"I thought, Captain Chester," I said, "that the murder took place on the Dormitory stairs."

"Gad, Zooks, and Oddbodkins, sir, I am telling you what I was told, and what I can prove, sir."

"All right," I replied, "please fire away."

"Well," continued Chester, "they told me the Prior had often been seen since peeping over the tower, and at times he was seen to fall, as he did years ago, from the summit. By the bye, his assassin was starved to death and buried in some old midden. One moonlight night as my brother and I were standing on the Kirkhill, to our horror and amazement we saw a figure appear suddenly on the top of the tower, leap on to the parapet, and deliberately jump over. Zounds, sir, my blood ran cold."

"We did not hesitate long, but jumped the low wall of the Cathedral. It was easily done in those days, and we were young and active, and hurried to the grim old tower. Just as we neared it, a monk passed us in the Augustinian habit, his cowl was thrown back, and for just one second we had a view of his pallid, handsome face and keen penetrating eyes. Then he disappeared as suddenly as he had appeared. We were alone in the moonlight, nothing stirring."

"That is very odd," I said.

"Zooks! sir, I have odder things still to tell you. We went home to the old house, had supper, and retired to bed thoughtfully. I woke about 2 a.m. The blinds were up and it was as clear as day with the moonlight. Imagine my blank astonishment when I clearly perceived, leaning up against the mantelpiece, the pallid monk I had seen a few hours before near the Square Tower. He leaned on his elbow and was gazing intently at me, while in his hand he held some object that had a blue glitter in the moonbeams.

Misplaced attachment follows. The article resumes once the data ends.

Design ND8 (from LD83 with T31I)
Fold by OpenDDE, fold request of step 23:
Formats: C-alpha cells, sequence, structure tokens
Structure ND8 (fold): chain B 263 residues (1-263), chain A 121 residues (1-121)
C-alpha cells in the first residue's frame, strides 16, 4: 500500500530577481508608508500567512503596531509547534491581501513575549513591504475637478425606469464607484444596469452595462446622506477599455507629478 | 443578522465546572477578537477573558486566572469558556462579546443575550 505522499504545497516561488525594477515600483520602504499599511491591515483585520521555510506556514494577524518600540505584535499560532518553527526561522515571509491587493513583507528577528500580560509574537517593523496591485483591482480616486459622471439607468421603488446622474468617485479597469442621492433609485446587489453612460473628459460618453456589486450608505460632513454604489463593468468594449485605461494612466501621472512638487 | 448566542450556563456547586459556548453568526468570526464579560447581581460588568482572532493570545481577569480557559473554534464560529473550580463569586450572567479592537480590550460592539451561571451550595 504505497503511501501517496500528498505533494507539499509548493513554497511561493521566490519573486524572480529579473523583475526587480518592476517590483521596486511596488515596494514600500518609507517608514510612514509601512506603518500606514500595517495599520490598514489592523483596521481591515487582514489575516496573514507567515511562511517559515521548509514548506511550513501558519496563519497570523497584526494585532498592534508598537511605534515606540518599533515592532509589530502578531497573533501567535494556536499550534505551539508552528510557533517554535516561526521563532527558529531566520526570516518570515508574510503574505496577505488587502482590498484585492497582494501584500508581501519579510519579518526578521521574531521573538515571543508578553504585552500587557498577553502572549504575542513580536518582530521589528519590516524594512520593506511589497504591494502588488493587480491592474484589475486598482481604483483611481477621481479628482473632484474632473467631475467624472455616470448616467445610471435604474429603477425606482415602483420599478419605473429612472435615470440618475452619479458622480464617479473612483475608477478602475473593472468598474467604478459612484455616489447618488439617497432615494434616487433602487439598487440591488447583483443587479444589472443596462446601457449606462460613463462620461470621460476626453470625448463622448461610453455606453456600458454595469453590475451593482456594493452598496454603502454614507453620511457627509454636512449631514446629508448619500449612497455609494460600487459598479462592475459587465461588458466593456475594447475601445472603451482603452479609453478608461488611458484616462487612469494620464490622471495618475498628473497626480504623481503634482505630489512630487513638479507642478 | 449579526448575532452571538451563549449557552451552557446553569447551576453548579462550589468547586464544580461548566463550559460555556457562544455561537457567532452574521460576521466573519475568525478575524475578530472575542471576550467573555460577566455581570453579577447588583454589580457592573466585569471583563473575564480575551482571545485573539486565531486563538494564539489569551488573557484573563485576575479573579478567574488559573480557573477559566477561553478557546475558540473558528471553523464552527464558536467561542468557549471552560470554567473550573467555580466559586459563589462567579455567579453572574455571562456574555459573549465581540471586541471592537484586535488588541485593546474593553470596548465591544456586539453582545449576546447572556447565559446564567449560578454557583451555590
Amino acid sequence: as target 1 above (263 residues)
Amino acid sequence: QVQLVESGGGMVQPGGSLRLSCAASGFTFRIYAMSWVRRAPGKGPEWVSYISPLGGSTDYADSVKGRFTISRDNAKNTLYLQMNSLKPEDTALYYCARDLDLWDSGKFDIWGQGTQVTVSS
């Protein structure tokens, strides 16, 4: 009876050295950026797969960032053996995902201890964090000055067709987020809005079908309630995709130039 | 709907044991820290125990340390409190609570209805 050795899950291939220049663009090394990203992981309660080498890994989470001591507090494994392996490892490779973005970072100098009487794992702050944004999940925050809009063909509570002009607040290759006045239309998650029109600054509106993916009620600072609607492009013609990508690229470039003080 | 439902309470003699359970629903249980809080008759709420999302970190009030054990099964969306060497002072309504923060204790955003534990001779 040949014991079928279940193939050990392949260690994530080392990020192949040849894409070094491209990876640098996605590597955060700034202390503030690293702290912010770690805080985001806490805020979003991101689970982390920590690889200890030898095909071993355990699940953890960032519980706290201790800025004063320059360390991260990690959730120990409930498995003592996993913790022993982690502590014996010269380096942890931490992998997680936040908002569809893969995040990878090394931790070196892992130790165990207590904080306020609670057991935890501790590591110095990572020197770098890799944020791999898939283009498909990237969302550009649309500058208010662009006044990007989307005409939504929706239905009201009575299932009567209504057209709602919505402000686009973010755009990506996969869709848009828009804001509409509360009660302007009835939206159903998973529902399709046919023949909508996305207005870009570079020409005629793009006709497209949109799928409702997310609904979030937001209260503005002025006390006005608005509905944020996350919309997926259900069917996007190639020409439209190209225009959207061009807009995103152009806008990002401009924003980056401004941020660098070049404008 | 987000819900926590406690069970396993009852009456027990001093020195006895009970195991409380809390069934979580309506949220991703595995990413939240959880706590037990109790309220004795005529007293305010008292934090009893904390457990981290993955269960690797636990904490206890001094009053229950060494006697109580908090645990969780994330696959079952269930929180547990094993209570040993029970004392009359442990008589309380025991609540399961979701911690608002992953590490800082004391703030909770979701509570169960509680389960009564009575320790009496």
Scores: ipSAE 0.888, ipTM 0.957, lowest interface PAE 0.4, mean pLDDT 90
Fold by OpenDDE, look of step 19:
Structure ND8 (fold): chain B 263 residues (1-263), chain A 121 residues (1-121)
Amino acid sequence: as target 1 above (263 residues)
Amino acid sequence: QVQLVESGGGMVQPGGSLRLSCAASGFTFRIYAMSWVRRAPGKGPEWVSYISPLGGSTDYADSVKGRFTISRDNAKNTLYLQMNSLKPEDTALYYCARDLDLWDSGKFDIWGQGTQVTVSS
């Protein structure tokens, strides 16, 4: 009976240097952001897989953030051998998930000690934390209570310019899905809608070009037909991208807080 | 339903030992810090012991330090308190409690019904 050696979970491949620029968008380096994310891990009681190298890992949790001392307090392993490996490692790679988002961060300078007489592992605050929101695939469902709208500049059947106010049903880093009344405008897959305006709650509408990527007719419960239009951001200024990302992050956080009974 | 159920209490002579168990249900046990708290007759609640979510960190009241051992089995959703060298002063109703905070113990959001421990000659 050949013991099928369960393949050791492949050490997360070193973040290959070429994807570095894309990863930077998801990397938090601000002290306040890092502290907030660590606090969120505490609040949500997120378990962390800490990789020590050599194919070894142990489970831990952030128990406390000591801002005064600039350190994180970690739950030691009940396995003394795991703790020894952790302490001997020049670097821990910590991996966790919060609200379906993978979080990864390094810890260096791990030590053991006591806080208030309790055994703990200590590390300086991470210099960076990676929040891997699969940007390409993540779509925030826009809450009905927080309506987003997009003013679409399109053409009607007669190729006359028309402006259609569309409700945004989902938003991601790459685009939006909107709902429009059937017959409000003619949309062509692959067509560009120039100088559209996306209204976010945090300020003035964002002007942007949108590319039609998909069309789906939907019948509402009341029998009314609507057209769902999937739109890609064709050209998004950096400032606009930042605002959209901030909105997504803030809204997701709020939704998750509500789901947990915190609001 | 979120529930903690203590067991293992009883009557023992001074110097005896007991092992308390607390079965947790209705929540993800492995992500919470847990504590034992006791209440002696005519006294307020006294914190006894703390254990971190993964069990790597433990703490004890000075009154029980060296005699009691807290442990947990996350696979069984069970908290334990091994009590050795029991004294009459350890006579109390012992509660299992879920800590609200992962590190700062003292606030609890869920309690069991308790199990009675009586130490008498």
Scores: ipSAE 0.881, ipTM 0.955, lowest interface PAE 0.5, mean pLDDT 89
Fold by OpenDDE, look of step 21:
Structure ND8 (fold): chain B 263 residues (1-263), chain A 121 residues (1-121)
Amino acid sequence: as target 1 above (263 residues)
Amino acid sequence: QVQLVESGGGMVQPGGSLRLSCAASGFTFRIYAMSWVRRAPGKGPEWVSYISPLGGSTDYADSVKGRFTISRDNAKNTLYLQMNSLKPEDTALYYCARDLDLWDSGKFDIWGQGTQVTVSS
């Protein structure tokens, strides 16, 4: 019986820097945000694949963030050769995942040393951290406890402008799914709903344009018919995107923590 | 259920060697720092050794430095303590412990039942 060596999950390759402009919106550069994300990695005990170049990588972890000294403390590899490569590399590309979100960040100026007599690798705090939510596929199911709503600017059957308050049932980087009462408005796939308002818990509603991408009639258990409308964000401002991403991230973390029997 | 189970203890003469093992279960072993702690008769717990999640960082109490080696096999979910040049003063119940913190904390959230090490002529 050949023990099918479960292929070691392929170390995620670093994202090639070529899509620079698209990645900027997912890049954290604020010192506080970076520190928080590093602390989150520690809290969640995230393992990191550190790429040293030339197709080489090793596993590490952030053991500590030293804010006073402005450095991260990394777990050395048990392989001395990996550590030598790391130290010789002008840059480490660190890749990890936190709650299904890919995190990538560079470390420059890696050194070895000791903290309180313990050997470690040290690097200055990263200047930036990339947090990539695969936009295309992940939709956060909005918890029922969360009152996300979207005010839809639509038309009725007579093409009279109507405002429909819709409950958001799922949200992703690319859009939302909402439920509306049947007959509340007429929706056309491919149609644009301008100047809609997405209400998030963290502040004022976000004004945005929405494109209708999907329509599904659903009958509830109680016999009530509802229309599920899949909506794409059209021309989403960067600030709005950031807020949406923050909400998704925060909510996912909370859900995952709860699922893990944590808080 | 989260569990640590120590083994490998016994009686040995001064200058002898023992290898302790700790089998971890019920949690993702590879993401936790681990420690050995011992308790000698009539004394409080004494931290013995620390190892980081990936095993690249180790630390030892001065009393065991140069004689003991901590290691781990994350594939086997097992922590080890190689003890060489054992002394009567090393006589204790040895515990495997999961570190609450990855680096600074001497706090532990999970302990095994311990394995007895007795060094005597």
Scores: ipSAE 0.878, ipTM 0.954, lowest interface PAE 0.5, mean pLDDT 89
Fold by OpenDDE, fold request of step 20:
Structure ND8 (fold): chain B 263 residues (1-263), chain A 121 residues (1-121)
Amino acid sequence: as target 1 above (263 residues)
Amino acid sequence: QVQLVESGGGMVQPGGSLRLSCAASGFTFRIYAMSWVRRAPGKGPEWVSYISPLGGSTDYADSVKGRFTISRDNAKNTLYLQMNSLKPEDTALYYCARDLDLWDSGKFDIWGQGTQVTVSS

"He smiled. 'Fear not, brother,' he said, 'I am Prior Robert of Montrose who quitted this earth many years syne, and of whom you have been talking and thinking so much of late days. I saw you to-night in our cruelly ruined Abbey Kirk. Alas! alas! but I come from ayont the distant hills and have far to go to-night.'

"'What do you want, Holy Father?' I said, 'and what of your murder?'

"'That is forgiven and forgotten long syne,' he said, 'and I love to revisit, at times, my old haunts, and so does he. You have in your regiment, methinks, one named Montrose, a scion of our family.'

"'Yes,' I said, 'I know Bob Montrose well.'

"'See you this dagger I hold,' said Prior Robert, 'it was with this I lost my life on this earth many years syne on the tower of blessed St Rule. They buried it with me in my stone kist; I will leave it here with you to give to my kinsman, for it will prove of use to him e'er he pass hence—mark my words.'

"He raised his hand as in act of blessing, and melted away. I fell back in a sleep or in a faint. When I woke the morning sun was streaming into my bedroom. At first I thought I had eaten too much supper and had a nightmare, but there on the table by my bed lay an old dagger of curious workmanship—the dagger that slew the Prior years and years ago. I faithfully fulfilled my vow, and my friend, Major Bob Montrose, has now got his monkish ancestor's dagger."

"That's all Captain Chester told me, dear children. Goodbye, don't forget me, and do not forget old St Andrews Ghosts, the Tower of St Rule, and the Spectre of Prior Robert of Montrose."

Then a modern hansom whirled me away to King's Cross.